The Tales of Dunk and Egg is a series of short novels by George R.R. Martin (über-short, when you consider the other stuff that he writes) set about 100 years in the past in the world of A Song of Ice and Fire. Dunk is Ser Duncan the Tall, a hedge knight (which is a knight who has no lord, sort of like a Ronin in feudal Japan), and Egg is ... well, if I tell you who Egg is, then it would spoil a bit of the first story. If you just have to know, you can run a quick Google search, but I'll leave that up to you.
The stories are good, and just as entertaining as the main series, even if they're not as robust. The characters are deftly-drawn, though not as complex, though we do get to know Dunk and Egg pretty well over the course of these three stories. In these stories, they're basically the Starks from A Game of Thrones: honorable, humble, and gracious. Egg is a little hot-headed, but is easily kept in line by Dunk.
The bad guys in the stories will be somewhat familiar, too, since they throw their weight around irresponsibly, by right of privilege alone. The good news is that in these stories, Martin forewent his usual trend of killing off all the characters you like, and let Dunk and Egg and the rest of the good guys survive a little bit longer. That might be what these stories are for, to be honest; palette-cleansers to remind us that there can still be a reason to hope in Westeros.
In The Hedge Knight, we're introduced to the characters, so a good chunk of the story is their background, and then the story becomes one of Dunk proving himself to be worthy of the title "Ser." In The Sworn Sword, we're introduced to Dunk swearing fealty to an older knight, and having to defend him against those who would steal his water during a drought. It has a cute and funny romantic subplot that felt so out of place in the overall series that I couldn't help but laugh and love it. The Mystery Knight is about as close as any of these stories get to being a standard Westeros story, as it involves political machinations and conspiracies, though not on the scale of what we've seen outside these stories.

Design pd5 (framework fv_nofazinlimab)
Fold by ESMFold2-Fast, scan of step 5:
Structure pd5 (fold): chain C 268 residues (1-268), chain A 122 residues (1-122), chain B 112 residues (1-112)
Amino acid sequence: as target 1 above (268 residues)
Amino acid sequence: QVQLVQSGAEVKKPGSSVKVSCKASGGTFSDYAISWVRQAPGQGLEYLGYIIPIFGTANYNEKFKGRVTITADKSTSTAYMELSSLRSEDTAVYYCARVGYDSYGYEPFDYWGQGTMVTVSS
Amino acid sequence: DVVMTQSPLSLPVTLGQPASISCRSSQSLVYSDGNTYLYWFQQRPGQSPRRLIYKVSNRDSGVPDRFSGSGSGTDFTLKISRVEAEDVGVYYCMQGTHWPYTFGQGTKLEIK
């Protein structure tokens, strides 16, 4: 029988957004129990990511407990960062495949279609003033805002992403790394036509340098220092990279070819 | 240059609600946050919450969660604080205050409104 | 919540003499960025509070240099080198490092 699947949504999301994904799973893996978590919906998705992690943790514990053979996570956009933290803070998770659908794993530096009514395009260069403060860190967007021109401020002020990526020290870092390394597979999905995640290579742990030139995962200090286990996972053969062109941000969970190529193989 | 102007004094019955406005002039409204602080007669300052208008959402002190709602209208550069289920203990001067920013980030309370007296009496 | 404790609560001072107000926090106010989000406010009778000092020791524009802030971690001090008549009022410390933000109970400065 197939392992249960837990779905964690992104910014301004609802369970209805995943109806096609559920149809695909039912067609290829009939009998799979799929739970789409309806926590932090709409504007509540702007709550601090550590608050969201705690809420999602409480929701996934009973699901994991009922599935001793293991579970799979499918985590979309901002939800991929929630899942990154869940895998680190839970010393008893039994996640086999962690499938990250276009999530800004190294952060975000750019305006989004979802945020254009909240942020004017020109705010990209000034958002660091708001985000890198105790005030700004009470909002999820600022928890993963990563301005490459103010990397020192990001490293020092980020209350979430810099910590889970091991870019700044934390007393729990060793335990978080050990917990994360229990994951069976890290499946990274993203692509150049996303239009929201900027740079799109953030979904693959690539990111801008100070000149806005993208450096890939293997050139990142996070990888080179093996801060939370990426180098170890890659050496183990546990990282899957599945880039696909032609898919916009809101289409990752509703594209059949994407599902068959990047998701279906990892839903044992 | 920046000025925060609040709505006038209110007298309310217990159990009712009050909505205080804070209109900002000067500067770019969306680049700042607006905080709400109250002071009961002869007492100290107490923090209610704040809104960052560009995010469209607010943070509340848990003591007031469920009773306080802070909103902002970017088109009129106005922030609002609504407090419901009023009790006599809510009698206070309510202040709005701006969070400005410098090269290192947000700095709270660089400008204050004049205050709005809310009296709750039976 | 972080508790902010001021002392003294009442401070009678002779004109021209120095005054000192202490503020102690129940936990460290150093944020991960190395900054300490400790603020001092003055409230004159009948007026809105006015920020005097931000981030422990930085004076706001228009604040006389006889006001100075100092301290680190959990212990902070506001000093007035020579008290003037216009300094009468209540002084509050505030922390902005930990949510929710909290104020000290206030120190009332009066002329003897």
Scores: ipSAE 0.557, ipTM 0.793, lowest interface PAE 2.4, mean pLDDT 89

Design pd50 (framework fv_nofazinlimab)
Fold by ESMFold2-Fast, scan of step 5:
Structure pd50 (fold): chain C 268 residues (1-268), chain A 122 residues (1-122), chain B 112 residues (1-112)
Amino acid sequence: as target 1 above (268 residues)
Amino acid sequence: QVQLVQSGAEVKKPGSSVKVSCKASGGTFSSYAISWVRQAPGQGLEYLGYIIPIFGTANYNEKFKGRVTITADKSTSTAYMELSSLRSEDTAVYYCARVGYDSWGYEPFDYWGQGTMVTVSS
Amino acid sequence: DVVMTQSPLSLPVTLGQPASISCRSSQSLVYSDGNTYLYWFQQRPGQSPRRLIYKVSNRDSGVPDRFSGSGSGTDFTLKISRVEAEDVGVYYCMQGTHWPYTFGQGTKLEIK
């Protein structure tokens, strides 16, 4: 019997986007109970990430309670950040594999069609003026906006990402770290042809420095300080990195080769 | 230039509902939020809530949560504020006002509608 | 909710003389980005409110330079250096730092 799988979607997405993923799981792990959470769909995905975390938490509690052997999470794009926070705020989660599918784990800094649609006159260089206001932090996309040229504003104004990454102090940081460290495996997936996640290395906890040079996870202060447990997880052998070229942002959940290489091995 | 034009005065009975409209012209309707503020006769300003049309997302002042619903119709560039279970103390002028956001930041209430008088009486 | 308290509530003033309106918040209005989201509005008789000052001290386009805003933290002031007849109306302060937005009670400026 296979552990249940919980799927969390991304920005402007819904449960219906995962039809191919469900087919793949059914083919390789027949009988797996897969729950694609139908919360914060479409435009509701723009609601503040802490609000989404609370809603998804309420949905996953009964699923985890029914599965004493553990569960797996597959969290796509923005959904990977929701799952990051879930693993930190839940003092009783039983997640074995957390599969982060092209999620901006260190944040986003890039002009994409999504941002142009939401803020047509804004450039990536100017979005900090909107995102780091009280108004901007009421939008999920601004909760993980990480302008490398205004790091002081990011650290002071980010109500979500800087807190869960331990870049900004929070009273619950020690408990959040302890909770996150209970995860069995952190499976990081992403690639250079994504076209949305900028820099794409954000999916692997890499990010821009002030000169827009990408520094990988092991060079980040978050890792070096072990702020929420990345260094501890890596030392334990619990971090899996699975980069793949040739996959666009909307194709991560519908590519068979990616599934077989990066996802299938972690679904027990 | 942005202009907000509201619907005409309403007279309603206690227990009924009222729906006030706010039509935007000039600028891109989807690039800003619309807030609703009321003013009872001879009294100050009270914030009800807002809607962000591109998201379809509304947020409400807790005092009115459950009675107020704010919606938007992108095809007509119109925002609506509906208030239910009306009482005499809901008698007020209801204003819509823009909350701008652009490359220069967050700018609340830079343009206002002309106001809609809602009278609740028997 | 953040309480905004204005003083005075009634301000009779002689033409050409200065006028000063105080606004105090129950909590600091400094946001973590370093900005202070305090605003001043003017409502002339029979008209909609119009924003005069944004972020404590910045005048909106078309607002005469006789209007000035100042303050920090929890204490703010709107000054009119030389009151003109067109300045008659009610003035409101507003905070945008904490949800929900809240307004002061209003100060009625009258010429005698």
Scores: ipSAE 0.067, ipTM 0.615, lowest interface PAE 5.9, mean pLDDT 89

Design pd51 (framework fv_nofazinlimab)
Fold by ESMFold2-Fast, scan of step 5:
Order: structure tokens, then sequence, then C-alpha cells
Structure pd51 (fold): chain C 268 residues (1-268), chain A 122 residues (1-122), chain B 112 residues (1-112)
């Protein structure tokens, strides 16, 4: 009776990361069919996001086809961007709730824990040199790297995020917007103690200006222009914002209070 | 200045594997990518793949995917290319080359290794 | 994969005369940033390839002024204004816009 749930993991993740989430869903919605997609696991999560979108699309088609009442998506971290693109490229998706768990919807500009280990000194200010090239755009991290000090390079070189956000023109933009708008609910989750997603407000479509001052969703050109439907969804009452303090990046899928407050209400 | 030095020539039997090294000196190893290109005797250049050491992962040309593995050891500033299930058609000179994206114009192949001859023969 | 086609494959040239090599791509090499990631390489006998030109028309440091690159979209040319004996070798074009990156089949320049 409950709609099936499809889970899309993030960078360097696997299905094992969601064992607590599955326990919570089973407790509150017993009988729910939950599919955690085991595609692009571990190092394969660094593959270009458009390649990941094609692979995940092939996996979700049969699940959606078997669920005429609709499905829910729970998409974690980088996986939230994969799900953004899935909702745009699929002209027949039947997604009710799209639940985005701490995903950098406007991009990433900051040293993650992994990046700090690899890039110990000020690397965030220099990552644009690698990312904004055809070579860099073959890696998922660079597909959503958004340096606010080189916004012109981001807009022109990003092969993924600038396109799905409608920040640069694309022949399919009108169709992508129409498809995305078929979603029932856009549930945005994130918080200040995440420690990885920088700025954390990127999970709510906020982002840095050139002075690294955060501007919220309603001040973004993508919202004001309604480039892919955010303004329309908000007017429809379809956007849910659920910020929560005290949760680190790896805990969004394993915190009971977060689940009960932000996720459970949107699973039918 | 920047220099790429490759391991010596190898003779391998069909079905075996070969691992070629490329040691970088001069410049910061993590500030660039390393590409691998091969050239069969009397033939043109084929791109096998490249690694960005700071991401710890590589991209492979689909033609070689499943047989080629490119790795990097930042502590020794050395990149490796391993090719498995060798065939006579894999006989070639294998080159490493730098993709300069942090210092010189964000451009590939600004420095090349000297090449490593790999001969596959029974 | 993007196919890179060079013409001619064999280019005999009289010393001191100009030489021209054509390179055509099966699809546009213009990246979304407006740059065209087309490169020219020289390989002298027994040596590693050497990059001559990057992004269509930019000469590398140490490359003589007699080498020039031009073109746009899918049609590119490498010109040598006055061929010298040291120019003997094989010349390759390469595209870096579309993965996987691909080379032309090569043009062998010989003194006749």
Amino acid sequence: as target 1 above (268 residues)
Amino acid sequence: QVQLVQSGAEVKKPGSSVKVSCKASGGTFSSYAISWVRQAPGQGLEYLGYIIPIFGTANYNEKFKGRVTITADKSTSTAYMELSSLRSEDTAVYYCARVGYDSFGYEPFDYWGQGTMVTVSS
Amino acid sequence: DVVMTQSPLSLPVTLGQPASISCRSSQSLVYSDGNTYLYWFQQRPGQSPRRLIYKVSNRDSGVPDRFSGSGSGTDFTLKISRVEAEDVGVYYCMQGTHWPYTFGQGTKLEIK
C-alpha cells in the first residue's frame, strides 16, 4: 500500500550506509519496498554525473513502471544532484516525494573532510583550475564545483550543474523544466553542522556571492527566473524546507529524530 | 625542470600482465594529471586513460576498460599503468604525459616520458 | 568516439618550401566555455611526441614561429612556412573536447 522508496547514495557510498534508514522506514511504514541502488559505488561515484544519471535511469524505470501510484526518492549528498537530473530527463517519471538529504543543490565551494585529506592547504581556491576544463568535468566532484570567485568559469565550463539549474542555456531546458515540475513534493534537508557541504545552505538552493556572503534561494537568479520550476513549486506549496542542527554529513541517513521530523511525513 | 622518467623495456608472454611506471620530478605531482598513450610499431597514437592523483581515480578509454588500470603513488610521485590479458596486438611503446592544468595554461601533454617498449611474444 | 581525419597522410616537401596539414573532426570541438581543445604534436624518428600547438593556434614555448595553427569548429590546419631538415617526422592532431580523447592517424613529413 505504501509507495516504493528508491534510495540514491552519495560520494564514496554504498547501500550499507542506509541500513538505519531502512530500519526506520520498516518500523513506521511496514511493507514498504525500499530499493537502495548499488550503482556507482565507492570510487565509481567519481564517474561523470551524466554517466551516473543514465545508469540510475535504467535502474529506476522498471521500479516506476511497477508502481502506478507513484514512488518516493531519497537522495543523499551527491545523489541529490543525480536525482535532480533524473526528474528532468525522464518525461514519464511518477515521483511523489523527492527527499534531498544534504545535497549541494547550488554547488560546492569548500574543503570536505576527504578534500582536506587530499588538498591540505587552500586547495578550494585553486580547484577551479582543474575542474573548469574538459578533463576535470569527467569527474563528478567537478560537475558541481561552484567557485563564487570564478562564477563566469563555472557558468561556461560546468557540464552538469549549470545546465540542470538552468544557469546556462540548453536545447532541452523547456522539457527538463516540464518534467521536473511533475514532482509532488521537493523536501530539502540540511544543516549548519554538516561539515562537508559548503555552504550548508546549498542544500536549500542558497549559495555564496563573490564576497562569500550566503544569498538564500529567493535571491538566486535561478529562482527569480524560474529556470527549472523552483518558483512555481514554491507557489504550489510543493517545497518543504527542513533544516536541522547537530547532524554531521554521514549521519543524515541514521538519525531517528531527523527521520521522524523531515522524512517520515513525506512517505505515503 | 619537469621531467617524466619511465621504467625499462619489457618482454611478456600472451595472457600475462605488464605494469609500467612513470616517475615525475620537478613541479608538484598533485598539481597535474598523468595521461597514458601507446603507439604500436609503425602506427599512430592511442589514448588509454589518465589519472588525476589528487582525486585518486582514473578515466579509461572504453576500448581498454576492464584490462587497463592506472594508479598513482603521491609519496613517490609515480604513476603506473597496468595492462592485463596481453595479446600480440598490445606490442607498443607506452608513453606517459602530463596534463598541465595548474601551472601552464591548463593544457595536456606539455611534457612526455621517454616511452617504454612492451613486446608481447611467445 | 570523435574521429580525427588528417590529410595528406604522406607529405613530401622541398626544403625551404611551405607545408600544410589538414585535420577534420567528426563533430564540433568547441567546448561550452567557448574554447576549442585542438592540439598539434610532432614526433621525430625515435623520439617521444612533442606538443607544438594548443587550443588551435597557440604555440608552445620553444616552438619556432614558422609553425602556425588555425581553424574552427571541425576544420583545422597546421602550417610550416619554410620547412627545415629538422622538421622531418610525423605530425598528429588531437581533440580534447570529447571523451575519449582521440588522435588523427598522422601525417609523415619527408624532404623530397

What I like the most about these stories is how they fit in with the entire series. Dunk is mentioned in passing as having been a member of the Kingsguard in A Storm of Swords, and it's wild to see how he started off literally at the bottom of society and moved his way up to being one of the seven highest-regarded knights in Westeros. They also touch on the Blackfyre Rebellion, going into more detail, even though we don't see the rebellion as it takes place. We also see house names pop up here and there, and even get a few cameos of older characters who appear in the series proper.
I can't find anything wrong with these stories, but I didn't find a whole lot wrong with A Feast for Crows, either, despite other readers not liking it all that much. It's safe to say that I'm an A Song of Ice and Fire fanboy, as I look at the overall series when I consider how much I like one particular book. I'm even fine with having to wait for the books, since I want Martin to get them right. Even if all I can get in the meantime are these short snippets into the history of Westeros, that's fine with me.